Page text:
Michelle and I missed our start out times, but were more concerned with Buddy than time, by now. We rode conservatively, took breaks to let them eat, and of course, took advantage of every drinking stop. Blues heart rate was low and I watched Rebel for signs of stress. They were both solid and I was thankful.

    The 40 mile vet stop was no problem and we just had to finish an easy 10 miles to be done. Buddy was getting his IV and the vet told me that Buddy would be fine. We missed our start out time again, but I just was not concerned with time or placement at this point. Our trailers were about 600 yards from the vet check and Buddy was getting his IV at the vet check, so we went back and forth.

    Sandy was in with Lady in the LD. She had had a great ride and finished 8th and had been asked to stand for B.C. Chuck and his granddaughter Treska finished mid pack and had a great time. Their first ride was a very successful one.

    As we slowly but steadily cruised around the last 10 miles, Michelle said that the Ky Horse Park was her favorite place on earth and she wanted to stay there. She said she would volunteer to be an intern for the vet service and live in the tent we had let her use. I told her Blues was experienced but that as this was Rebel’s first 50, he did not know we were almost done. Her “little slice of Heaven on earth” might be Hell to Rebel.

    We came into camp slowly in a tie for 20th position and hand walked to the vet check. Everything seemed fine with the horses. Blues and Rebel had both been hitting heart rate within a few minutes all day and been getting close to straight “A”s on their score cards. For this last vet check we only had to get to 64 heart rate and we had 60 minutes to do so. Rebel came down in just a few minutes. Blues was over 70. Then he came down to 69, then 72. We sponged, wiped and sponged some more.

    Blues came down to 68 then back up to 71. The vets said Blues was fine and not in any kind of distress. They said he was almost asleep. I walked him around. I raised his head, I lowered his head. His heart rate came down to 66 then would go back to 70. We needed 64. One of our crew went back to our trailer for another electrolyte tube. The temperatures were now in the 80’s. Blues had drank well and we had used electrolytes pre-ride and during the ride. He had eaten his wet beet pulp at the 3 stops.

    The vet said that Blues might have had a bit of a cold pre-ride and that could explain his heart rate hanging in the upper 60’s yet his having no sign of any distress. He did not otherwise appear to be off to the vets or to me. I prayed. I prayed some more. Our 60 minutes were almost up. The whole volunteer group and our group were all pulling for Blues. With a few minutes to go he hit 65 then went back to 66. With about a minute to go we rested his chin on Michelle’s shoulder. She is very tall. He came down instantly and we did our trot out. All of his vitals were fine, considering we had just finished a 50 in 80 degree heat.

    The vet suggested that my next level of training with Blues might be to have blood work done on him to find out if he needed to have electrolytes mixed especially for his system. This made sense to me as many elite runners do the same thing.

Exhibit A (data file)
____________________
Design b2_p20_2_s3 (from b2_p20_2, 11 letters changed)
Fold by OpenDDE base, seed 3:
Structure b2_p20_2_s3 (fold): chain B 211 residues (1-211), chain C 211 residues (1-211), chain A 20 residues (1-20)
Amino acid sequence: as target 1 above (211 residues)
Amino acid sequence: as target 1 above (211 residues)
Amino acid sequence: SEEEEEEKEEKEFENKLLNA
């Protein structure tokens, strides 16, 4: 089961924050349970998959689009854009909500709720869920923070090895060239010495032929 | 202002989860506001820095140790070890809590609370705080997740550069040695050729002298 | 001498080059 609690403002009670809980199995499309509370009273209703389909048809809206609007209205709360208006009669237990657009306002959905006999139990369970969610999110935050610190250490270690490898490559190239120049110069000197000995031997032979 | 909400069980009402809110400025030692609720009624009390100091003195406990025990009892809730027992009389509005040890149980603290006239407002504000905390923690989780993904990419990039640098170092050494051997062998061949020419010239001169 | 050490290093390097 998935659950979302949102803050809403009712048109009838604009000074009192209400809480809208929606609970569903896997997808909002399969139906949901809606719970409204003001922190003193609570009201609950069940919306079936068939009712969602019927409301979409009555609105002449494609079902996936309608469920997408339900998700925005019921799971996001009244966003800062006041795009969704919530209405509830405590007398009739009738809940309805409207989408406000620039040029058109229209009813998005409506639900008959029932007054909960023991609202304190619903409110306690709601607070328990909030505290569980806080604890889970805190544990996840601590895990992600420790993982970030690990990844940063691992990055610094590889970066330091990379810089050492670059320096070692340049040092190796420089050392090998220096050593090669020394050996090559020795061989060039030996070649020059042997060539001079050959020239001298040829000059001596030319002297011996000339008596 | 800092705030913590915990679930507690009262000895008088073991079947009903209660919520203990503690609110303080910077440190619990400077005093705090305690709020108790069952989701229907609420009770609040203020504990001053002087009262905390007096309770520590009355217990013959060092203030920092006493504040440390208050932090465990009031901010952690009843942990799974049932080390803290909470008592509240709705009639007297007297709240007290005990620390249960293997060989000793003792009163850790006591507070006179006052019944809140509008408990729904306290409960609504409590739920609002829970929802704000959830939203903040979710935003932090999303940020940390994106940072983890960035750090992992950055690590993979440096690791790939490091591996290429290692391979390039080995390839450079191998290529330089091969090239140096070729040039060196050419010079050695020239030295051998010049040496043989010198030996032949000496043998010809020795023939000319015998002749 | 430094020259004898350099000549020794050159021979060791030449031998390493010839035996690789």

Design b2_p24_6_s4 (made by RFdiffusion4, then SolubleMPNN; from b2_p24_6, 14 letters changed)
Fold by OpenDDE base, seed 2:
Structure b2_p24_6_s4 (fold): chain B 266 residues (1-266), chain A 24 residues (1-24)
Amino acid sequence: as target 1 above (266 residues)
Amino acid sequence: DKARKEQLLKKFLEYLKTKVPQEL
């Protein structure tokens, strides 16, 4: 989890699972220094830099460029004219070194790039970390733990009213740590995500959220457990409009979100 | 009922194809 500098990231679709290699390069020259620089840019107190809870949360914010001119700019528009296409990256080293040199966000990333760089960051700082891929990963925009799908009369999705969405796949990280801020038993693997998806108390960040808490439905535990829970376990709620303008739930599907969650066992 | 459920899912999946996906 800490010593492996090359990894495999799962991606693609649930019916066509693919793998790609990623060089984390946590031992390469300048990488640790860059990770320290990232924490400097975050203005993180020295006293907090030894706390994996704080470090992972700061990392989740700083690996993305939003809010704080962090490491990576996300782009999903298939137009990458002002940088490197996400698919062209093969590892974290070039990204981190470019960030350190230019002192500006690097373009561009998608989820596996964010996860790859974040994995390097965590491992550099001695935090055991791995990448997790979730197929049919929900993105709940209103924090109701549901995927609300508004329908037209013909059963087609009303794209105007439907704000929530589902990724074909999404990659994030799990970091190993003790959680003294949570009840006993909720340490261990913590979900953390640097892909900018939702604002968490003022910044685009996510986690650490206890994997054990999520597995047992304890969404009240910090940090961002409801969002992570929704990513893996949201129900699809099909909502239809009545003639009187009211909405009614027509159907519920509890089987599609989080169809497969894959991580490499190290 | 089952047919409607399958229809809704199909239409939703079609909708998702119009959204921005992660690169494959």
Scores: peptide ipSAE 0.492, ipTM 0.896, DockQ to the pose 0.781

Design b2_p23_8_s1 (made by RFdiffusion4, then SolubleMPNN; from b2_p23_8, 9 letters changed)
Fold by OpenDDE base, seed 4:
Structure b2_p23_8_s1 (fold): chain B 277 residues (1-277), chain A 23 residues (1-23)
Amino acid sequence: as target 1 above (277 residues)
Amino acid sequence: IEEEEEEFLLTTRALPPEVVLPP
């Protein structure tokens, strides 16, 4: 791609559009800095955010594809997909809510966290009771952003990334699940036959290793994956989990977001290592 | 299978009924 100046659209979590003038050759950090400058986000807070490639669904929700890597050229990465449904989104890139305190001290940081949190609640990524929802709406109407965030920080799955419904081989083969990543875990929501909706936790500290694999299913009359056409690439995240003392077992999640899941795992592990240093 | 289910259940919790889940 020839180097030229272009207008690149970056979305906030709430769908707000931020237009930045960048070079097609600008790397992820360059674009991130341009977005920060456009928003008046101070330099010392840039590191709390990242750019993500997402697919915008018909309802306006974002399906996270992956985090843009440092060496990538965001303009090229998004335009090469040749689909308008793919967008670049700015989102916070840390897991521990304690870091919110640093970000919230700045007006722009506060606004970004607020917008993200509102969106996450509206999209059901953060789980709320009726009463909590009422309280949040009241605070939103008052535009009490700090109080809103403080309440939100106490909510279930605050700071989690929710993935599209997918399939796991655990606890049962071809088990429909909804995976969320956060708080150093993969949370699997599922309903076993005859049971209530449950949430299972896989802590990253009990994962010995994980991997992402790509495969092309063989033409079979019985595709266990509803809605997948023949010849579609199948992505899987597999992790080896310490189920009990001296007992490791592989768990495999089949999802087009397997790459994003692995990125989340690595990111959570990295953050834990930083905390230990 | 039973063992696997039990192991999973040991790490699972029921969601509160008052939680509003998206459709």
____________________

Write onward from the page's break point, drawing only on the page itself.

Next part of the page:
We went back to our trailers and the wonderful vet staff at the Ky Horse Park were still checking on Buddy. I asked them if they could take a blood sample from Blues while they were there to analyze him. They agreed and had the results back to me in 40 minutes. They said he was just mildly dehydrated from the heat and I could do an IV if I wanted to, but it was not necessary. Wanting to do anything I could for Blues, I chose to use an IV. The whole thing only cost $ 85.
    Rebel was fine and we spent hours tending our horses with a lot of brushing and treats.

    Blues got his 6th 50 mile completion which qualified him for the National Championships. Rebel got his first 50 completion. The vet said something funny. He said, “I first thought he was too big, but he is just big boned”. He went on to complement me on the training of Rebel, and Michelle on her handling of him during the ride. He then said, “He is a Rock Star!”. I almost fell over. He was talking about Rebel. Rebel is, or so I thought, no better than my third best horse.
    I am still scratching my head as no one thought Rebel could make an endurance horse. We were all wrong. We were so wrong that I am now thinking very seriously thinking of riding him in a 100 mile event in September if he does not sell first.

    What did we learn from the ride? We learned the Ky Horse Park is the most wonderful horse venue we know of and the vets there are wonderful. We learned there is always something to learn with horses. We learned that trailering a horse for 8 hours, that has not been trailered much can stress him. This course seems to stress horses that train in difficult terrain. That is what the vets said and I believe it. I don’t completely understand it yet, but I do believe it.

    The race director had backed out 2 weeks before the event and the Pyramid Society had stepped up and pulled off the event with great success. We sure hope they have it again next year as we plan to go back.
    Here is a picture of Michelle on Rebel and myself and Blues crossing the finish line together at the end of the 50. We all had a very good day.

    Michelle and Keith

    This entry was posted in Endurance Races and tagged , . Bookmark the permalink.

    Comments are closed.